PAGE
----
Summary: Cirrhotic patients with chronic hepatitis C virus (HCV) infection remain at risk for complications following sustained virological response (SVR). Therefore, we aimed to evaluate treatment efficacy with the number needed to treat (NNT) to prevent clinical endpoints. Mortality and cirrhosis-related morbidity were assessed in an international multicentre cohort of consecutively treated patients with HCV genotype 1 infection and cirrhosis. The NNT to prevent death or clinical disease progression (any cirrhosis-related event or death) in one patient was determined with the adjusted (event-free) survival among patients without SVR and adjusted hazard ratio of SVR. Overall, 248 patients were followed for a median of 8.3 (IQR 6.2-11.1) years. Fifty-nine (24%) patients attained SVR. Among patients without SVR, the adjusted 5-year survival and event-free survival were 94.4% and 80.0%, respectively. SVR was associated with reduced all-cause mortality (HR 0.15, 95% CI 0.05-0.48, P = 0.002) and clinical disease progression (HR 0.16, 95% CI 0.07-0.36, P < 0.001). The NNT to prevent one death in 5 years declined from 1052 (95% CI 937-1755) at 2% SVR (interferon monotherapy) to 61 (95% CI 54-101) at 35% SVR (peginterferon and ribavirin). At 50% SVR, which might be expected with triple therapy, the estimated NNT was 43 (95% CI 38-71). The NNT to prevent clinical disease progression in one patient in 5 years was 302 (95% CI 271-407), 18 (95% CI 16-24) and 13 (95% CI 11-17) at 2%, 35% and 50% SVR, respectively. In conclusion, the NNT to prevent clinical endpoints among cirrhotic patients with HCV genotype 1 has declined enormously with the improvement of antiviral therapy.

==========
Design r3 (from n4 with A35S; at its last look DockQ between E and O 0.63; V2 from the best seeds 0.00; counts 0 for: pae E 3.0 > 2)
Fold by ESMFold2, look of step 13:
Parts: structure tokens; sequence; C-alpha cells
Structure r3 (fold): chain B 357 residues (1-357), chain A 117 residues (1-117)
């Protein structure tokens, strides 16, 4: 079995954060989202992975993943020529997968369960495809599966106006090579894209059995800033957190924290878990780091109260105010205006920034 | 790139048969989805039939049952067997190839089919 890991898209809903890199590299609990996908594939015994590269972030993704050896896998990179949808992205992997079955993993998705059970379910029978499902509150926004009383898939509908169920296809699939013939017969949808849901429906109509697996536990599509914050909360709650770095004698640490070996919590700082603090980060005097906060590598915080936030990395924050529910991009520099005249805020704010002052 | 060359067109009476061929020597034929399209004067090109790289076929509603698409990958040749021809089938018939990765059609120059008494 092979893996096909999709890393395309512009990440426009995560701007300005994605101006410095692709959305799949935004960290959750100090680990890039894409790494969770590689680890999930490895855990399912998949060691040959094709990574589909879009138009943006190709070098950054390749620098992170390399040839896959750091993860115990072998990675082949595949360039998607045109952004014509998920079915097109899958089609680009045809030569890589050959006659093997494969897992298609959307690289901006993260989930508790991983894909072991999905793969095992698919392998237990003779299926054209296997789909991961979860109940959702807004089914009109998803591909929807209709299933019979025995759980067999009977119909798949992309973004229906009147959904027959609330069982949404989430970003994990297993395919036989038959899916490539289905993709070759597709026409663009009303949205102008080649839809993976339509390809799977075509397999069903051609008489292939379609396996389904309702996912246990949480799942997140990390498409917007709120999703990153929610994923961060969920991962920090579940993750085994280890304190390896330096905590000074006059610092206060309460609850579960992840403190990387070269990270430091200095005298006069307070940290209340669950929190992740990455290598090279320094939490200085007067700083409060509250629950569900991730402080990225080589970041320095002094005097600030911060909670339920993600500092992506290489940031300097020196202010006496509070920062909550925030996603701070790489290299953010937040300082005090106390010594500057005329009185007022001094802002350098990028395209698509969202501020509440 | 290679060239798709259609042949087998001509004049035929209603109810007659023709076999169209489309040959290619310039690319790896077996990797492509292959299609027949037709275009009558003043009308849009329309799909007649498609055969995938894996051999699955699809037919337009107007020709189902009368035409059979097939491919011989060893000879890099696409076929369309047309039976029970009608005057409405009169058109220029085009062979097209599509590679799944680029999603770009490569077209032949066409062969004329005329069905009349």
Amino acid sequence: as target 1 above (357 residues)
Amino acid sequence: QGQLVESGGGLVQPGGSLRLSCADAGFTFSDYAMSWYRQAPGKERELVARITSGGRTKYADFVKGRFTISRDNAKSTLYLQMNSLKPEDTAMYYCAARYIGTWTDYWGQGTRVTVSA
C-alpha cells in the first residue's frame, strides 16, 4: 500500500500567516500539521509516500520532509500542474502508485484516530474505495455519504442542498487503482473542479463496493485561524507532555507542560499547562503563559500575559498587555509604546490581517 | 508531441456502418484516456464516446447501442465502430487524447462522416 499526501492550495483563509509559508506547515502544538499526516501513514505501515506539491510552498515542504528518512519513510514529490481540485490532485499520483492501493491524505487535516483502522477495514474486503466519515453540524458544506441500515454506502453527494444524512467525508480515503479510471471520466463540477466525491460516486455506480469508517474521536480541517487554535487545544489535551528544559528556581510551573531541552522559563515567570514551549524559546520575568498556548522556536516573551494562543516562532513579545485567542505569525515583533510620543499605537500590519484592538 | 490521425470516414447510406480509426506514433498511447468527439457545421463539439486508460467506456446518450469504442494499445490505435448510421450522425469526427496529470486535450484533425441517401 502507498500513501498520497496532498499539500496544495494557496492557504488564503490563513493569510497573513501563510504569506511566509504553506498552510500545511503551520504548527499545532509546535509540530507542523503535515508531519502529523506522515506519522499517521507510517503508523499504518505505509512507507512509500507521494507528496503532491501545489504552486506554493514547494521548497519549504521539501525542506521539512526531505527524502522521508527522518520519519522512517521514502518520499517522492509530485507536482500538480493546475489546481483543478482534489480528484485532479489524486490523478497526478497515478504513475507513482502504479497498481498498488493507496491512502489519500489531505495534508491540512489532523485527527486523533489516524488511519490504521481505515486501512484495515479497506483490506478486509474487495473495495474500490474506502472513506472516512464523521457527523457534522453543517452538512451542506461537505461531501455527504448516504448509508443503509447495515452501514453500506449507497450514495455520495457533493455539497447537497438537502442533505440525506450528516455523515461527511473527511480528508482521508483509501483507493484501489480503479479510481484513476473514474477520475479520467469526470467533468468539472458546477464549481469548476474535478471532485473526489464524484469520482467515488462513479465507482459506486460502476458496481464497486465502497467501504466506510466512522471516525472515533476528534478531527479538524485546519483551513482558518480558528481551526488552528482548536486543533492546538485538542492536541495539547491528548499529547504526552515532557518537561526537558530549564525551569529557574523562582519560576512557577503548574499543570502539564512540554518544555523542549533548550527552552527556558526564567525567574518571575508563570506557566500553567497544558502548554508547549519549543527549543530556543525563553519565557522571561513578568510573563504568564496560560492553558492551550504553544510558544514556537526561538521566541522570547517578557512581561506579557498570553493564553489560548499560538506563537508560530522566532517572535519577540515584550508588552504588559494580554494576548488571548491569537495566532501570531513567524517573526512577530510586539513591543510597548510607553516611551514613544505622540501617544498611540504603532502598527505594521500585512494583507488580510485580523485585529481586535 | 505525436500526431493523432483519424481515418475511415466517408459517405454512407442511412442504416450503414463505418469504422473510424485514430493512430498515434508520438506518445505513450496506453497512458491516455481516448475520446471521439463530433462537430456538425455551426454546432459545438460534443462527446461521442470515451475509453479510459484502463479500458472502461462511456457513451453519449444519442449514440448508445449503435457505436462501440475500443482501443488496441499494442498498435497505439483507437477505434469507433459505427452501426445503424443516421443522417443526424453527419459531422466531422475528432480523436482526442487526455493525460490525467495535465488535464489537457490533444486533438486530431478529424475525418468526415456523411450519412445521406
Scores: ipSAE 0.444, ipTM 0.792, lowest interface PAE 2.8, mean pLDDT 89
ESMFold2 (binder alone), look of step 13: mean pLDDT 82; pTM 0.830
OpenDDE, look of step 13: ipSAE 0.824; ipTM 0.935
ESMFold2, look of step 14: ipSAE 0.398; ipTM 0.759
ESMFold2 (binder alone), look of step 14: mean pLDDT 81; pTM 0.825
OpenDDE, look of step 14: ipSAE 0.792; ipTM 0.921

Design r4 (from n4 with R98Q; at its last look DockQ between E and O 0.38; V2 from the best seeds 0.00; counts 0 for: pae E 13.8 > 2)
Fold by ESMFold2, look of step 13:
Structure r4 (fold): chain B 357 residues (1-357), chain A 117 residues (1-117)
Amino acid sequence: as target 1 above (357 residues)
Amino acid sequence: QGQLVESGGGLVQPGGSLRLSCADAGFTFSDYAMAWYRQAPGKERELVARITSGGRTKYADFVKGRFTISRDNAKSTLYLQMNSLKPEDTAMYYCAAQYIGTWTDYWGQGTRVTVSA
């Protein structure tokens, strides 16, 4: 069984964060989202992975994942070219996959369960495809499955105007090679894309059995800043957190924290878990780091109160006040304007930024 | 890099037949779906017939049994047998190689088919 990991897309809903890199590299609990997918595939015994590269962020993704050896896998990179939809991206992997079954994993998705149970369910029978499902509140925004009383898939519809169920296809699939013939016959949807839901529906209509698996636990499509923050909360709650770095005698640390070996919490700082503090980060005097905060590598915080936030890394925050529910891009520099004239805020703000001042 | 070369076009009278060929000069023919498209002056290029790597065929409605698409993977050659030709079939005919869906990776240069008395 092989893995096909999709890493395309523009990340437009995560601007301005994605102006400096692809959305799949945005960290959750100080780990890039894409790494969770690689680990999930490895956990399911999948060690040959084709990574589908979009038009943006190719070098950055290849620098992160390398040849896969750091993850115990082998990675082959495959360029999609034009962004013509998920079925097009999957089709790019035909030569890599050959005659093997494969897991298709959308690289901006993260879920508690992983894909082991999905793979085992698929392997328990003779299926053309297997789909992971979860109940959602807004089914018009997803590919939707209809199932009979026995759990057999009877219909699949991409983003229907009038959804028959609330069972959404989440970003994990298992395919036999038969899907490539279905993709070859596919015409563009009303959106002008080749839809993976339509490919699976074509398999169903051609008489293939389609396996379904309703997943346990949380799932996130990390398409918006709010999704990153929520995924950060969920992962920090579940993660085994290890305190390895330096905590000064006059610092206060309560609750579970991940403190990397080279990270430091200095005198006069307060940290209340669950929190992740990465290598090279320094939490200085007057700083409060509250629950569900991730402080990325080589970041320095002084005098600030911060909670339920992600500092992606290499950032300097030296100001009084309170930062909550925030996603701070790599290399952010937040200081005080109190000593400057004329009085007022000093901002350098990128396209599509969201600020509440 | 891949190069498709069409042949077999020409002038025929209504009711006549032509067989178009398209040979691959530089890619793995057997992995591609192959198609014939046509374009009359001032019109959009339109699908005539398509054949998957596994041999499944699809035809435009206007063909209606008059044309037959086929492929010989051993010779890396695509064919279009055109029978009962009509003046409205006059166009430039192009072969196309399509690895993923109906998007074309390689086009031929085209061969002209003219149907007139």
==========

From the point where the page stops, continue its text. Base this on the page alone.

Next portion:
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Keywords Chronic hepatitis C, Cirrhosis, Genotype 1, Mortality, Number needed to treat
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Journal Journal of Viral Hepatitis
van der Meer, A.J.P, Veldt, B.J, Feld, J.J, Wedemeyer, H, Dufour, J.F, Lammert, F, … Janssen, H.L.A. (2013). The number needed to treat to prevent mortality and cirrhosis-related complications among patients with cirrhosis and HCV genotype 1 infection. Journal of Viral Hepatitis. doi:10.1111/jvh.12185